There were six more death certificates. Five listed Bradley Steele as the father, and those same five listed Charolette Steele as the mother. There was an insurance report for a fire that destroyed a homestead up in Canada that Bradley owned. Now that Bradley was dead that land belonged to Texas too. Texas was deployed with the Union Cavalry gathering intelligence about the engagement with the Spanish because he spoke the language and was half Spanish. Because of the nature of the situation, and the number of people involved, Texas was sent home under the pretense of going home for the funeral, but also to gather intelligence on what was going on with his family.
There was a document at the bottom of the stack in the envelope of another agent being sent to observe the Steele family covertly without the Steele family or Texas knowing that they were an active agent in play; Agent Clementine. It was a case of if Agent Clementine couldn’t plug the leak; the agency was fully prepared to Black List the entire Steele family forever.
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PostSubject: Secrets Read Under the Moon   Fri Dec 08, 2017 10:53 pm

Jack Plisskin’s hand fumbled against the hard grain of the thick, enveloped stashed in a pocket close to his chest. It was the forth time in an hour his hand had found its way back to it, but this time, he didn’t chide himself for lingering on the thoughts that currently swirled in his mind.

What was so damn important that someone would hire me to rob a train for nothing more than a few pieces of paper? 

He blamed the hard ride to catch up to the train. He blamed the long ride to meet the man who would pay him for the job. He blamed the odd way life takes you were you don’t want to go but often need to be. But try as he might, there was no turning away from it, no hiding from it, no looking away from it. 

Someone, somewhere had gone through a lot of trouble to put this package in the hands of the currier and put that currier on that train with two armed officers to protect it… whether they realized it or not. 

Those boys died for a reason Jack heard his father say to him. Folk don’t die for no reason and good men don’t kill for no reason either.

“Cept when the government orders you to,” Jack said to the approaching night and the memory of his father’s words. “Like they did you. Like they did those boys.” Yet despite his words, Jack pulled out the envelope. It felt heavy for paper. The weight of two lives in his hands. No matter who they were, it didn't sit well with Jack that two men should die and no one have an answer as to why. 

Jack had killed before. Was part of life when you found yourself on the wrong side of the law as often as he did. But every time he had to kill someone, he could always answer why. Sometimes it was a case of them or Jack and Jack was just the faster draw. Twice Jack had seen men in power use it grind others under their heels. There was a coyotaje who had promised good men from Mexico work at a decent wage, only to drag them to a old mine and see them worked to death. Jack had ended that life without a moment’s hesitation, freeing the slaves. They had been grateful but Jack barely remembered their faces. There had been a message that needed to be sent. Free men will not be bought, not even from Mexico.

No matter the death, no matter the shot, there always needs to be a reason. No life should be wasted. And no death should be without a grave meaning. Without either, killing became far too easy.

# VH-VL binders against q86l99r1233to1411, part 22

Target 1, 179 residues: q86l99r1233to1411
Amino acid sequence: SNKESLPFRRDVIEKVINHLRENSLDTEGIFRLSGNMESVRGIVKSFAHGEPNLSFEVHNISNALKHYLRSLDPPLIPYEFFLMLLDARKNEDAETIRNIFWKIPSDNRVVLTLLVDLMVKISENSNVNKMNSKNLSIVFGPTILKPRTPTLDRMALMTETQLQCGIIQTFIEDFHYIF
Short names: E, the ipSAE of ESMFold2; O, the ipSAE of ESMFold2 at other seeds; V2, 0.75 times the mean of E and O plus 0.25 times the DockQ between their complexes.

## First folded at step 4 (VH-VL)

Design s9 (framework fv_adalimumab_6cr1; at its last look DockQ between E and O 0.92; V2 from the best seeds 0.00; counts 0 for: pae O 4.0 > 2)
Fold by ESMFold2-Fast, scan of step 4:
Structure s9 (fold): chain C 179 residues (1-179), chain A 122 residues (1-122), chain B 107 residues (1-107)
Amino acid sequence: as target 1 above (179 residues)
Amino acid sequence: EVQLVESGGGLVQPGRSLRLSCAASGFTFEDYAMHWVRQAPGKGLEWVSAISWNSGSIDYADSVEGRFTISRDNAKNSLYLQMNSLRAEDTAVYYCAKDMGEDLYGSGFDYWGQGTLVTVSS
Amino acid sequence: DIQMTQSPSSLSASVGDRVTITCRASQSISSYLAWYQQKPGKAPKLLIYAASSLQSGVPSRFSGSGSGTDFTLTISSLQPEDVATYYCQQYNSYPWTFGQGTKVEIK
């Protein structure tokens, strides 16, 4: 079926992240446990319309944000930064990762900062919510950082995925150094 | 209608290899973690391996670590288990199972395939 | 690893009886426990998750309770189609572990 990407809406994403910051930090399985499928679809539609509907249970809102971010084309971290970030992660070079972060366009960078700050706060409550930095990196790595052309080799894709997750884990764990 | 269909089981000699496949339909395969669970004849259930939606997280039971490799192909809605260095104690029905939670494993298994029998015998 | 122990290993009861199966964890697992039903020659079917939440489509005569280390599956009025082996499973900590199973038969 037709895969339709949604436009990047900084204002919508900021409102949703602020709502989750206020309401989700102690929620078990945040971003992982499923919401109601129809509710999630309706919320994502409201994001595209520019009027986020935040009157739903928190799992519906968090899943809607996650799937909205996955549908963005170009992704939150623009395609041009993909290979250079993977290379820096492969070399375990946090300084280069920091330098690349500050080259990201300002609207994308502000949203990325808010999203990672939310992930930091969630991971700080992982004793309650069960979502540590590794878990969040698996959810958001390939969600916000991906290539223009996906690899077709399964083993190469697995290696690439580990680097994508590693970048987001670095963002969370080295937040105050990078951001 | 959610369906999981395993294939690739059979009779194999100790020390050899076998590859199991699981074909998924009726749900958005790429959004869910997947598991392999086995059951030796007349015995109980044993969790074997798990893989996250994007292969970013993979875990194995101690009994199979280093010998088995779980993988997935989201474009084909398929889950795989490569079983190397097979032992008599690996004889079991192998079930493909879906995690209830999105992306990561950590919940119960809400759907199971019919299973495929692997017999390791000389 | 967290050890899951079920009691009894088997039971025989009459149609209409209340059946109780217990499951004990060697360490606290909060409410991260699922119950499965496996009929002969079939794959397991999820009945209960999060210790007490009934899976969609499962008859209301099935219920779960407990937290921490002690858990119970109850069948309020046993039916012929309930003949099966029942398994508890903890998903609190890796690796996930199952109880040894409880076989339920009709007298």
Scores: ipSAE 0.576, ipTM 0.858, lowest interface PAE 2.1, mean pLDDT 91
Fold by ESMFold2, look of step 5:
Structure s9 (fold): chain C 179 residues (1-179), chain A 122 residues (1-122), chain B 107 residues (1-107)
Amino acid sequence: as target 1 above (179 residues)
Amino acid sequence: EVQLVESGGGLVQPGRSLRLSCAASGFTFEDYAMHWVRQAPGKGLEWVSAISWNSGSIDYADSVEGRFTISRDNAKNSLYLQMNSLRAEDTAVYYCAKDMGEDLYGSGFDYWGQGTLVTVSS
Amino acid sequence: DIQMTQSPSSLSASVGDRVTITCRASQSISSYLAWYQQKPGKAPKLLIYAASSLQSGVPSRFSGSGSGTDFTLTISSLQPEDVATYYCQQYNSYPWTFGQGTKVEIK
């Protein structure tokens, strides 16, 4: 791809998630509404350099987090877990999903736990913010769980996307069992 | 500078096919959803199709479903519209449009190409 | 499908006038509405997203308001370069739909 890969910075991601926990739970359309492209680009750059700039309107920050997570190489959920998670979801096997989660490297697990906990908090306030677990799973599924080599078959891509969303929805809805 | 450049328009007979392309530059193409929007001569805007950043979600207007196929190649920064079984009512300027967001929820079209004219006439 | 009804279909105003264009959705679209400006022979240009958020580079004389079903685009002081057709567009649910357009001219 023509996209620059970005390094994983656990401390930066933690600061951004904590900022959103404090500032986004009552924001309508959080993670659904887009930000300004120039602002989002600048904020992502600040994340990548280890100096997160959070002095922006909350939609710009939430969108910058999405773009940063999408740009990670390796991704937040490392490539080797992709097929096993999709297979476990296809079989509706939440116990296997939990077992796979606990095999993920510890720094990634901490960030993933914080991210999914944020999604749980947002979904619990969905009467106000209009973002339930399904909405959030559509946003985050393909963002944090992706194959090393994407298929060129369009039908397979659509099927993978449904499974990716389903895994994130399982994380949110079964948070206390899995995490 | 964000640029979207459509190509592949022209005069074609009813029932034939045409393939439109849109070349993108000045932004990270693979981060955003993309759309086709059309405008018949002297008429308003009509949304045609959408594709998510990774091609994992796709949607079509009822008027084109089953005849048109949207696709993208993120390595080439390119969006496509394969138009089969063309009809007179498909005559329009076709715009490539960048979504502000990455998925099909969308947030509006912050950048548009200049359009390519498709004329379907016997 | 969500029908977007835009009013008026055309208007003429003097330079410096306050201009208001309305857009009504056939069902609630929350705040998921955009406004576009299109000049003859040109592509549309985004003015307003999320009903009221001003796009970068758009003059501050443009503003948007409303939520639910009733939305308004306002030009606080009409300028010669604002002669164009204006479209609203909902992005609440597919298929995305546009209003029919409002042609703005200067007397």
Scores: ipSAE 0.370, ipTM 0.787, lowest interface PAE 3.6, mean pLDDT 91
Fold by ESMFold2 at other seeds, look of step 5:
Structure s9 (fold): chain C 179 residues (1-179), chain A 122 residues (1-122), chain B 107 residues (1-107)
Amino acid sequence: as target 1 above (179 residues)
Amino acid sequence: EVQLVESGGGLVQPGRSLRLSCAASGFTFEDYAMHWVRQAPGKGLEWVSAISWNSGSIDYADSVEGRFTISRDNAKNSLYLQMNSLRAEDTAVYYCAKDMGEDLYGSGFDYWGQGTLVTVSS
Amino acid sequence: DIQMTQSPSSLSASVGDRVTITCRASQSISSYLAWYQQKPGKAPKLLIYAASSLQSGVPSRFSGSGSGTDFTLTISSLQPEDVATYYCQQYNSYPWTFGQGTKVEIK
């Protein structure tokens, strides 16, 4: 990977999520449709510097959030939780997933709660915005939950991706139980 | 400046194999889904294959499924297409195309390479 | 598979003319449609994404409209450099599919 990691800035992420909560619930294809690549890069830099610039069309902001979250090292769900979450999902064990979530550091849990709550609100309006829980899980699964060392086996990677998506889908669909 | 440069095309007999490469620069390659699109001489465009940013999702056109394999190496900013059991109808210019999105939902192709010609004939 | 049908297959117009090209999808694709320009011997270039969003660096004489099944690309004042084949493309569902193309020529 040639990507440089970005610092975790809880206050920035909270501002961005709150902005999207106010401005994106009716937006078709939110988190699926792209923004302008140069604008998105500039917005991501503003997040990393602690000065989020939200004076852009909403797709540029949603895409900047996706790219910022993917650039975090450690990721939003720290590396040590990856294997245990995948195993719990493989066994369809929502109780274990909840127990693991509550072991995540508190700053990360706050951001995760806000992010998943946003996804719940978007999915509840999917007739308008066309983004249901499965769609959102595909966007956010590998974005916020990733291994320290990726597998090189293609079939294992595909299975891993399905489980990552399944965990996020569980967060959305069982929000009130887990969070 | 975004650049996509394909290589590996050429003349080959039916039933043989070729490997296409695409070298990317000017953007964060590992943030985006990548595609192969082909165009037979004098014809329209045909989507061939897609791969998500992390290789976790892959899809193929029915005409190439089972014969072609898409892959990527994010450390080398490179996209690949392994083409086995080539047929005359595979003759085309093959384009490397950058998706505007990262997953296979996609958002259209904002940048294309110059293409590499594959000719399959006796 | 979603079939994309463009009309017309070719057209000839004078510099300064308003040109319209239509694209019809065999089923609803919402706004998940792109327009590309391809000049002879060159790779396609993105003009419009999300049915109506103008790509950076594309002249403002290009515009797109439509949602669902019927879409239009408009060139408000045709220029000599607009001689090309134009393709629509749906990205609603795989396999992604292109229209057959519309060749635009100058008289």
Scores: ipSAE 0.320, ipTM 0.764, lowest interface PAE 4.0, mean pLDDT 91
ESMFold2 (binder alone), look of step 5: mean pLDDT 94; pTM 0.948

And there had always been both with Jack, until today. And the reason of “they were in my way” was not sitting well with Jack Plisskin. 

If I am to end men’s lives, I need to know why…

That had been one of the few promises Jack had sworn he would never break. The moment he did, then he would be naught but a killing tool for someone else to use. And hell would freeze over like North Dakota before Jack ever allowed himself to be used like that. 

He pulled out the letter. “For Agent Clementine’s eyes only” was scrawled across the front. He sliced the top open with his pocket knife but left the seal intact.

“Aw shucks, Wilson, looks like the letter got torn open. Must have happened while I tumbled from the train.”

Wilson snorted his thoughts out into the night as Jack patted his neck. “Now don’t give me that. Our man said to make sure the seal remained unbroken and so it is… So what’s so important that only Agent Clementine gets to read it?”

The moon was high enough in the sky and the light reflected off of it was enough for Jack to make out the neatly typed words.

Agent Clementine, the union army has sent a psychologist to assess agent Texas and to determine how best to treat his trauma. Included in this envelope are all remaining medical and personnel files; we trust your judgement what is and is not pertinent to his treatment
To be destroyed in the event that agent Texas is determined to be fully compromised. All other records of agent Texas’ involvement have been destroyed.

Jack read the note carefully. Orders for someone. Important ones too if they bore ol’ Benjy’s seal. He reined up Wilson and dismounted by a babbling brook. As Wilson drank, Jack tore off a strip of dried meat and chewed it slowly as he continued to read. 

Under neath the note was a handful of documents, all baring official notifications of office and station. The first to catch his eye was a birth certificate to one Texas Jesus Steele.

“That name sounds awful familiar…” he muttered to the crickets that offered their chirps to aid in his musings. “There’s only one man I can think of would have the audacity and arrogance to name their son after the biggest state in the union and the son of god.”

Sure enough, listed as the father was Bradley Steele. Jack had never met the man, but his father had. When Robert Plisskin wrote to his wife and son, he mentioned an individual who was more snake than man. “If ever a person could smell like a turncoat, turncoat would smell like Bradley Steele,” Jack recalled his father writing. “And if there was ever anyone who would put a price on honour, Bradley Steele would be the first to haggle over that price.”